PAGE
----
Hey DN, excited to share this with y'all!
Lmk if you have feedback / suggestions / don't get it / want to be mean to me :)
Nice work Jon and team! Really excited to try this out!
Ace work. Generated design docs are definitely part of the future.
This could be a moonshot but is it feasible in near future to integrate it with framerjs?
I don't see why not - you could generate a doc with React components and then import it to Framer… there's a
nameprop on every component that you could try using.
My only question is, why use sketch at this point? If you're designing with code anyways why not just use something like storybook? (I apologize if I missed something :D )
With this method, your code can "hand off" a Sketch file to you!
Not all designers will be coders as well, so it's a big enabler for freeform iteration :)
What happens when a non-coder designer edits the components in sketch? Appears we'll have two separate sources of truth :(
Really inspiring work, Jon! Design-code parity has been a long time coming, and it's awesome that Airbnb's team of Design Technologists has decided to tackle it.
One big question: At this point, who owns [initial] design? Seems to me there are two potential workflows:
- Sketch (initial design)→React (component-ize)→Sketch (production design)
- React (initial design)→Sketch (production design)
There are, of course, lots of talented developers who have a penchant for design. I think they could do great work just designing in code.
But a lot of developers don't. I get that creeping fear that we're going to come full circle where developers are driving design like they were in the late 90s and early 2000s.
Don't let this detract from what you've created! It's truly brilliant. Just curious how you see the design process now.
When I saw this, the first thing I thought of was large orgs like Uber etc, who have established design systems. They certainly have extensive need for production work, generating elements within that ruleset.
On the other hand, there needs to be flexibility for the designer to decide how to interpret the rules for new scenarios or new features.
I would say your first workflow is the most realistic.
That's my thinking too, Chris. It's a really amazing tool they've created. I pretty sure Facebook and Twitter have developed internal tools for Sketch↔︎Code synchronization. With Sketch 43, I imagine we'll be seeing a bunch of new tools come out.
Indeed - this came from our internal workflow + conversations with friends at other orgs of our scale.
workflow 1) sounds most accurate, for now :thinking_face:
“Should designers code?” I think this answers that question.
Thanks for sharing this, guys. Super excited to see how we can use it on our product!
Thanks for bringing that up :p
This is insanely cool.. I'm just struggling to see how I'd use this day to day
We need more of this. Its often I feel like design work is recreating systems that should be defined in the tool and be equal with some exported code.
I hope this continues to develop!
I'll be honest - reading this post left me feeling pretty hopeless. The extent of my coding abilities is using FramerJS. I don't know React, and when I look at it, it seems intimidating.
I often read comments from other designers who seem to just 'get it' when this stuff comes up. I feel lost - and it worries me. Even if I knew React, I still don't fully understand what this new tool does...
The blog doesn't seem self-explanatory to be honest, though you can go through Hacker News Thread where others have explained it beautifully.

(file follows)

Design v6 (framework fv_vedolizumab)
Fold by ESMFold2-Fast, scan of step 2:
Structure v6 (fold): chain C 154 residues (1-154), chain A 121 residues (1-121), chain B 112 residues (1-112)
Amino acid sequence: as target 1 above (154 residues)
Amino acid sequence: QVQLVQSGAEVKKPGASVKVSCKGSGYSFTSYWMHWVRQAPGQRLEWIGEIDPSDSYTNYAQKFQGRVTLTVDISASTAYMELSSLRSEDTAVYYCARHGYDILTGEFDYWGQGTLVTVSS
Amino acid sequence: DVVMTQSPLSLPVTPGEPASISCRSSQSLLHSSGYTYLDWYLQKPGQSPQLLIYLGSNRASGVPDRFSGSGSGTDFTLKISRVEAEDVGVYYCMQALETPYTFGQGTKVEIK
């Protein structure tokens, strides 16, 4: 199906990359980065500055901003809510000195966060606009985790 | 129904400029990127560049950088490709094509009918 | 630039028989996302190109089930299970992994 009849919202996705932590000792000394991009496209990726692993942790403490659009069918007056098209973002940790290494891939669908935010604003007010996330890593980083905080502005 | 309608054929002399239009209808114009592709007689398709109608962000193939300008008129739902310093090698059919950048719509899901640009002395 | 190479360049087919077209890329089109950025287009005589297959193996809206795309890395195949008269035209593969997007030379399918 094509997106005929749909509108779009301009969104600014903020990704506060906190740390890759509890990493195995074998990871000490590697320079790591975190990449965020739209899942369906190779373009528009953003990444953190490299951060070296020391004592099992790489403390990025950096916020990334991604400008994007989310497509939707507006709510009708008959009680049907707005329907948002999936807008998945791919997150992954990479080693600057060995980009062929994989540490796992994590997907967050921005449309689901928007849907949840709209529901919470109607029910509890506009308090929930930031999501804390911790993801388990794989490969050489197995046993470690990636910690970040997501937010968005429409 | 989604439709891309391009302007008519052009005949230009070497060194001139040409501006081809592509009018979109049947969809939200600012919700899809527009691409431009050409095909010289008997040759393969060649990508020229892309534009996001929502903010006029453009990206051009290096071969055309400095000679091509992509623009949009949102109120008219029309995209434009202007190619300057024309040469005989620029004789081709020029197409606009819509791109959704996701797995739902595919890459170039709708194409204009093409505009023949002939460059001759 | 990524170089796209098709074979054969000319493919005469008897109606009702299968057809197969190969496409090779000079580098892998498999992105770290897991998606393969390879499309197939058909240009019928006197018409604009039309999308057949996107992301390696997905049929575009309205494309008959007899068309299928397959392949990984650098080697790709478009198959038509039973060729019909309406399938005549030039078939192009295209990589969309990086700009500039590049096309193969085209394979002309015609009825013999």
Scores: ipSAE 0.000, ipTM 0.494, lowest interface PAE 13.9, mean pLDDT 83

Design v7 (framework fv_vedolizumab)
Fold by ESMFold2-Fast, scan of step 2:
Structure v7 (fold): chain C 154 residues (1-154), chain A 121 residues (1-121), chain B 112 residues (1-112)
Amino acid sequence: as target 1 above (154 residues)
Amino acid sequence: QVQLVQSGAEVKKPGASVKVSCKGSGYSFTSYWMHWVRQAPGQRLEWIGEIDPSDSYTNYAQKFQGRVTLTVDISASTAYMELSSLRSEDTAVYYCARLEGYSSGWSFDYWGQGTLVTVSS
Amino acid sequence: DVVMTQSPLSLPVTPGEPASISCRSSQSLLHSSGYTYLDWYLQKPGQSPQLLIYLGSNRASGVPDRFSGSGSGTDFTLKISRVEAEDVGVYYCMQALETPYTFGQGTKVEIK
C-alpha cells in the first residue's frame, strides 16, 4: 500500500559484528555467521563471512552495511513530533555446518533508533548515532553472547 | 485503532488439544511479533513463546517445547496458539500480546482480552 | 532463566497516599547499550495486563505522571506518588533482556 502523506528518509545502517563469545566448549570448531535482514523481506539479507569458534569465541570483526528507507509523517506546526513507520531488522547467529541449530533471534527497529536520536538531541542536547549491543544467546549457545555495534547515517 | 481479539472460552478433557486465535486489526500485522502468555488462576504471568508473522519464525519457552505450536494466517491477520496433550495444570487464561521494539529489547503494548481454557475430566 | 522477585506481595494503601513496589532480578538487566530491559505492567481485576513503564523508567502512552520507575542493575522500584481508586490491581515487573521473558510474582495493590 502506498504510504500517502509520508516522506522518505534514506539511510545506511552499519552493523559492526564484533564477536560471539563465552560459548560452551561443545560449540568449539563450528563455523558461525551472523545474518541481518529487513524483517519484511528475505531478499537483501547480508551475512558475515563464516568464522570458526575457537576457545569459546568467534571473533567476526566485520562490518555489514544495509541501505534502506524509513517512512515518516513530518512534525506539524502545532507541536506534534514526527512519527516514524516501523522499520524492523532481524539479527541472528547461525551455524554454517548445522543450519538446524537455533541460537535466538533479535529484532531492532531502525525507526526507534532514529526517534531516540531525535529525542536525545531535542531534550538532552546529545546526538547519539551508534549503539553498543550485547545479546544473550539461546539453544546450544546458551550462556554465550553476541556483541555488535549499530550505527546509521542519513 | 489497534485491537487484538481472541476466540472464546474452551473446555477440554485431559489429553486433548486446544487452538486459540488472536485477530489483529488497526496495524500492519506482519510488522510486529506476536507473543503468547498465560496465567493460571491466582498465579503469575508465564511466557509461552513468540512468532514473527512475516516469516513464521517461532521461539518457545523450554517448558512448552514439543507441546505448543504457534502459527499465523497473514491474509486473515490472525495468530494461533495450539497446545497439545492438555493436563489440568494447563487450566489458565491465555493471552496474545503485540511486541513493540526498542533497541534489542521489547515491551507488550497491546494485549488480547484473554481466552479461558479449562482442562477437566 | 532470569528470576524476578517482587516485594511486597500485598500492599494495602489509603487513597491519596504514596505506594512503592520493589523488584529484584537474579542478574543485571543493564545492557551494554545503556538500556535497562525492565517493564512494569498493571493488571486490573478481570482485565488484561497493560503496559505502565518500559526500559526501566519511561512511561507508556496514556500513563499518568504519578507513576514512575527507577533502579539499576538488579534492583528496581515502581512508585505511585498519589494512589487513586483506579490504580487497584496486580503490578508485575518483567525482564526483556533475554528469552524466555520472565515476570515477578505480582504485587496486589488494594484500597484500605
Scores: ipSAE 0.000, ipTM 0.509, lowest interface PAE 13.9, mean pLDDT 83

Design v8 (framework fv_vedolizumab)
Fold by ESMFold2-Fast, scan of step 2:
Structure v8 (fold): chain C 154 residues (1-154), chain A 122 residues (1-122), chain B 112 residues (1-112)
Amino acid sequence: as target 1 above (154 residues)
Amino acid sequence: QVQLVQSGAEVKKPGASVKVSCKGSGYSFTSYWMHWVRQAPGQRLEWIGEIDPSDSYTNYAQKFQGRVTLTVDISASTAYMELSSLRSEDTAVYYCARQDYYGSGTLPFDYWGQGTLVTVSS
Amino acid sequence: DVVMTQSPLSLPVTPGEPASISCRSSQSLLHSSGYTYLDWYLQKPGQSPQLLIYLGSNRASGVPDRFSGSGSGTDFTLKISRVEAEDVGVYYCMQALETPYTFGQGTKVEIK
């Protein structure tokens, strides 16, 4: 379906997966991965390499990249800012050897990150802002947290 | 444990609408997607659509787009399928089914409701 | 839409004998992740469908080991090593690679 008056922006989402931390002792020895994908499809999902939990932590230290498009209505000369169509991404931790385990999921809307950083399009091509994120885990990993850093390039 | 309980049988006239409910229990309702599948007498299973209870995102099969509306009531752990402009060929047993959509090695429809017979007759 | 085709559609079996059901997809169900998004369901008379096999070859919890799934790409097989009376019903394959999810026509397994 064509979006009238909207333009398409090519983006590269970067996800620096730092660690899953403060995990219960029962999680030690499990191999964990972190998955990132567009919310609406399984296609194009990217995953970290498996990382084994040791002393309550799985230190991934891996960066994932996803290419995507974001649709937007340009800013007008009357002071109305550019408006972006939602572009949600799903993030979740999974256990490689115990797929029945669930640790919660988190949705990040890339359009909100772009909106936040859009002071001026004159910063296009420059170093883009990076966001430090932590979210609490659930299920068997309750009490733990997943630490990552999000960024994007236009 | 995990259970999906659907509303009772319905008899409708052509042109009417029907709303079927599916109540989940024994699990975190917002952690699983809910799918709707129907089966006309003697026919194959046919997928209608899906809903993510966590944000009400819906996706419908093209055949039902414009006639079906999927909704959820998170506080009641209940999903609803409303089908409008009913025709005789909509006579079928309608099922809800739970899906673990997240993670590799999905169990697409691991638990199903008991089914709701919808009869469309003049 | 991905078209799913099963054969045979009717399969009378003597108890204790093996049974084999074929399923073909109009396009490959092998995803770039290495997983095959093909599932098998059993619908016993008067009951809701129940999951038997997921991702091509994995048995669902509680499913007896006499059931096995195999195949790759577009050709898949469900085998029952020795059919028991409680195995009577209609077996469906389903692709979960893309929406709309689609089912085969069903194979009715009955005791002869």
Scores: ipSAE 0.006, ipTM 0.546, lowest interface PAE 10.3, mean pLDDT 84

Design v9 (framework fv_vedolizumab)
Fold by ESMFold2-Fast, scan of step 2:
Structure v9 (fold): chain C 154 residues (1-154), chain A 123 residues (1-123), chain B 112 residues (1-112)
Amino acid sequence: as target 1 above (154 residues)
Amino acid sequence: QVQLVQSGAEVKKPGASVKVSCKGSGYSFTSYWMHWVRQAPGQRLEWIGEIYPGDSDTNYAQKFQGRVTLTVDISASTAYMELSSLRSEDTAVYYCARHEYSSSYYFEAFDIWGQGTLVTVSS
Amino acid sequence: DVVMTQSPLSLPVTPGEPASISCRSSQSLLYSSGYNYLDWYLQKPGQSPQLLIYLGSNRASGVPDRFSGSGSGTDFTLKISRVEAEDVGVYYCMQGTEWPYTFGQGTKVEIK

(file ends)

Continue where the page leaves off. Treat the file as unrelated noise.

I'm waiting for the time when there would be such discussions in these threads.
I tried, I'm not good at writing :(
I wouldn't put too much time into worrying about it, really. React is not a core design skill. It's just one tool, and not necessary for being a successful designer.
please don't let this dissuade you - coding is one tool out of many, and selection bias will not help you in this situation (of course other designers who sway towards the technical side of things will be more vocal in threads like these!).
if you do enjoy coding but don't get this thing in particular - that's fine too. some of us have been doing this for a while (and are immersed by it every day at work), I hope it's more inspiring than dissuading (recently there was a time when no designers used React :))
Very inspiring to actually receive this kind of feedback from you Jon (as well as Chris & Vikalp). It is much appreciated.
We are also getting one of the developers to give us a hand at seeing what your project does later today. Thanks!
Great stuff! Looks like it's something that could be integrated into the React Native course for designers. :)
If someone wants to get started, I have created a boilerplate project here -
Tried it out this morning. Changing a .js file and watching your Sketch file update
automaticallyautomagically feels great.
I don't have time to play with it yet, but curious if updates made in sketch to components also update in the js.
From the FAQ:
Is there two-way binding? Can I generate React components from Sketch? Nope.
I see some issues with Sketch to React sync. What if you're mass generating e.g. buttons and you're only editing one instance of the button, what would happen in your script?
exactly. we might be able to figure it out eventually but that seems like a whole new level — we're focused rn on things we can get working reliably in production rather than a demo :)
Been playing around with
react-sketchapptoday. It's really cool.
One question: does the API support the notion of a Symbol in Sketch? Can I wrap the Views I render in Symbols?
Thanks Jon and team for sharing this with the world. I think this could be a huge step forward for designers and engineers alike. Very exciting.
Nifty piece of work!
This will be fun to try!
This is everything I've been dreaming of for years. If only our team used React instead of Angular 2.